A clearinghouse for information, analysis, and resources related to state sanctioned violence in the United States
On December 28th, 1889, whites removed eight men from jail in Barnwell, SC, where they were awaiting trial for various offenses, and lynched them at the courthouse. Sometimes referred to as a “mass lynching,” and other times referred to as a “massacre,” the men killed included Ripley Johnson, Ralph Morral, Hugh Furz, Robert Phoenix, Mitchell Adams, Peter Bell, Harrison Johnson, and Judge Jones.
This mass lynching was controversial, even for those who supported lynching. The Augusta Chronicle (below), for example, defended lynching in some cases, but called on the governor to prosecute the men who perpetrated this lynching. In particular, many were aggrieved over the case of Ripley Johnson, who newspapers said had a strong case of self-defense and might have been acquitted in a jury trial.
The incident does not appear on the NAACP’s list of lynching prosecutions.
Jump down to: Scholarship and other commentary
This incident is discussed in a number of sources:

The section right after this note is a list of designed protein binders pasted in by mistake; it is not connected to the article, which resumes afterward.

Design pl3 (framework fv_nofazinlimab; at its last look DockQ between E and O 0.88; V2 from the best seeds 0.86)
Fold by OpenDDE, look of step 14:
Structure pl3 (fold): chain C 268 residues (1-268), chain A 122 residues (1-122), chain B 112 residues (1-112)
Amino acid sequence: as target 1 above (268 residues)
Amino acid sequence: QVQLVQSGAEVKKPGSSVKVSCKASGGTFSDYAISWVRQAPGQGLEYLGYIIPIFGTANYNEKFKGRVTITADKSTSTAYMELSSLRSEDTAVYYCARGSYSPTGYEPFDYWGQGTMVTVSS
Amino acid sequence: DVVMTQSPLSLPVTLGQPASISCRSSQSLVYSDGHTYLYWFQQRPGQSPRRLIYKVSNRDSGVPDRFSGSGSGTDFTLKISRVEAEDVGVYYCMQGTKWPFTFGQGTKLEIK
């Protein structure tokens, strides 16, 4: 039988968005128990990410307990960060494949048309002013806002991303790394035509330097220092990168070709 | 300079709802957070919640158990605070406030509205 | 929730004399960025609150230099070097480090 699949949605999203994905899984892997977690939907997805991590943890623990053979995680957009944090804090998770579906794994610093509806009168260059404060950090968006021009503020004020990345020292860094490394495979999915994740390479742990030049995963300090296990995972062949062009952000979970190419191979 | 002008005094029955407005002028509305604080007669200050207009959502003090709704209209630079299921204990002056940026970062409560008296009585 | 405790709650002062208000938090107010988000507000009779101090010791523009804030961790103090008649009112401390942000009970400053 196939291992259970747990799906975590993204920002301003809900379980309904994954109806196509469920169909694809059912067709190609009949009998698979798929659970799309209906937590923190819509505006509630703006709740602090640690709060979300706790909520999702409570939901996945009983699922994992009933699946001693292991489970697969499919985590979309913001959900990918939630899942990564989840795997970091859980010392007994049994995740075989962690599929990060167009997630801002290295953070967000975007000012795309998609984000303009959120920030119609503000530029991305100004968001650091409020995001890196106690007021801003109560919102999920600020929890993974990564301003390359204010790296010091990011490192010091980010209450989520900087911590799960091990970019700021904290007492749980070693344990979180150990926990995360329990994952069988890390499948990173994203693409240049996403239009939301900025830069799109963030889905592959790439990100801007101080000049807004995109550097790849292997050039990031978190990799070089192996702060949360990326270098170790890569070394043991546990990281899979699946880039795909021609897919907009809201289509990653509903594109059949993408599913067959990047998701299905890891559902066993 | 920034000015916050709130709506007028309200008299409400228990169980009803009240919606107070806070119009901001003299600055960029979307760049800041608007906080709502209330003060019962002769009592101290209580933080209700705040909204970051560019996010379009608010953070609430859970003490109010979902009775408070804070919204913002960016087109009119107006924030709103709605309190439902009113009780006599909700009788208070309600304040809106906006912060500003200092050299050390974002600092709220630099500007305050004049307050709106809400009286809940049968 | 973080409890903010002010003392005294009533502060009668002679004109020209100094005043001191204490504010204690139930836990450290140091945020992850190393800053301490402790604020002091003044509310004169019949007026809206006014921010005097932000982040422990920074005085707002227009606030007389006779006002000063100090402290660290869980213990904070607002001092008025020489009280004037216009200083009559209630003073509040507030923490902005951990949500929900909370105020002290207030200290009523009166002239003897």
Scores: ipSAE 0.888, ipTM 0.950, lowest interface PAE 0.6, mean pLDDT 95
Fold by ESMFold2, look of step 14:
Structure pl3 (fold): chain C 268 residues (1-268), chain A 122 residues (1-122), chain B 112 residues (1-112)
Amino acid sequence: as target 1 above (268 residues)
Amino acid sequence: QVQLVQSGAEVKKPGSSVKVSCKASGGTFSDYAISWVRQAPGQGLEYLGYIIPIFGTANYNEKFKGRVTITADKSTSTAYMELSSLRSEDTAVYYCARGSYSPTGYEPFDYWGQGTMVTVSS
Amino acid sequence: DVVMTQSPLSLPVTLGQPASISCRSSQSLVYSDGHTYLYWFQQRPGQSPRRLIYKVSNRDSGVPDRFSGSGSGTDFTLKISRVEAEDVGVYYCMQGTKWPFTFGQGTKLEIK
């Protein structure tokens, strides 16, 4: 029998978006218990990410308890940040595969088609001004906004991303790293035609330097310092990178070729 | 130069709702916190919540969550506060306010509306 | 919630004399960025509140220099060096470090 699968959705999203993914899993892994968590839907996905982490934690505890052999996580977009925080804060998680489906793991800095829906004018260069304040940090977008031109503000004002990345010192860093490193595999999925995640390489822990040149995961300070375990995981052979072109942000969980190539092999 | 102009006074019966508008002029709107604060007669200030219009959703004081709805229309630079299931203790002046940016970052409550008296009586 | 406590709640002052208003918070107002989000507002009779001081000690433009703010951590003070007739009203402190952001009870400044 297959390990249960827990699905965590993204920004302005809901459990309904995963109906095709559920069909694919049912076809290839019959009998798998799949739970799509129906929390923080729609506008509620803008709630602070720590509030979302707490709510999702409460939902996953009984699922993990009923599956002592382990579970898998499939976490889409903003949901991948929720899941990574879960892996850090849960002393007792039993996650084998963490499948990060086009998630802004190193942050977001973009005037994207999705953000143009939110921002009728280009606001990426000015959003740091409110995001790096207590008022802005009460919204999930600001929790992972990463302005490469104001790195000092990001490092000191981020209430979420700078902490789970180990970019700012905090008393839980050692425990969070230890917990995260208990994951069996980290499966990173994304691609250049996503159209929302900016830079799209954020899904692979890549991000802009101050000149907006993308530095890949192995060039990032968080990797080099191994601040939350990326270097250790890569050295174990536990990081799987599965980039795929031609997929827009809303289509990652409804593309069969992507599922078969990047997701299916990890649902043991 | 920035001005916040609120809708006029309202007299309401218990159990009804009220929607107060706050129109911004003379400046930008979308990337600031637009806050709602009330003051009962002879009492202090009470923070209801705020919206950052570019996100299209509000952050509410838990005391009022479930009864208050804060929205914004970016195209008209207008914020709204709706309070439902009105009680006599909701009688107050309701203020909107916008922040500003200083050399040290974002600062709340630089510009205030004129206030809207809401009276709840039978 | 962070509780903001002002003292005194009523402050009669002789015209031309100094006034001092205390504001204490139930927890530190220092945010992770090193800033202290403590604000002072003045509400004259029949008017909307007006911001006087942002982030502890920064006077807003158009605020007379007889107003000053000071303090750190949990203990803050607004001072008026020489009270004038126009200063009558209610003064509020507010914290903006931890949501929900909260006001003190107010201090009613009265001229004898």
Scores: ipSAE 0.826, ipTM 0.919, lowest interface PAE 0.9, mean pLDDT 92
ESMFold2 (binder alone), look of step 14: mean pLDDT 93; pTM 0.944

The New Hampshire Sentinel, January 1st, 1890
Very brief mention, 15th news item, about a third of the way down the column.
The Augusta Chronicle, January 2nd, 1890
The Cleveland Plain Dealer, January 3rd, 1890
The Huntsville Gazette, January 4th, 1890
The New York Age, January 4th, 1890
Also makes mention of violent disturbances in Georgia and Tennessee.
Scholarship (see also Scholarship –> Lynching)
Terrence Finnegan, A Deed So Accursed
Other Media and Commentary
“Black Prisoners Taken and Killed” – brief description with historical context from The History Engine:Tools for Collaborative Education and Research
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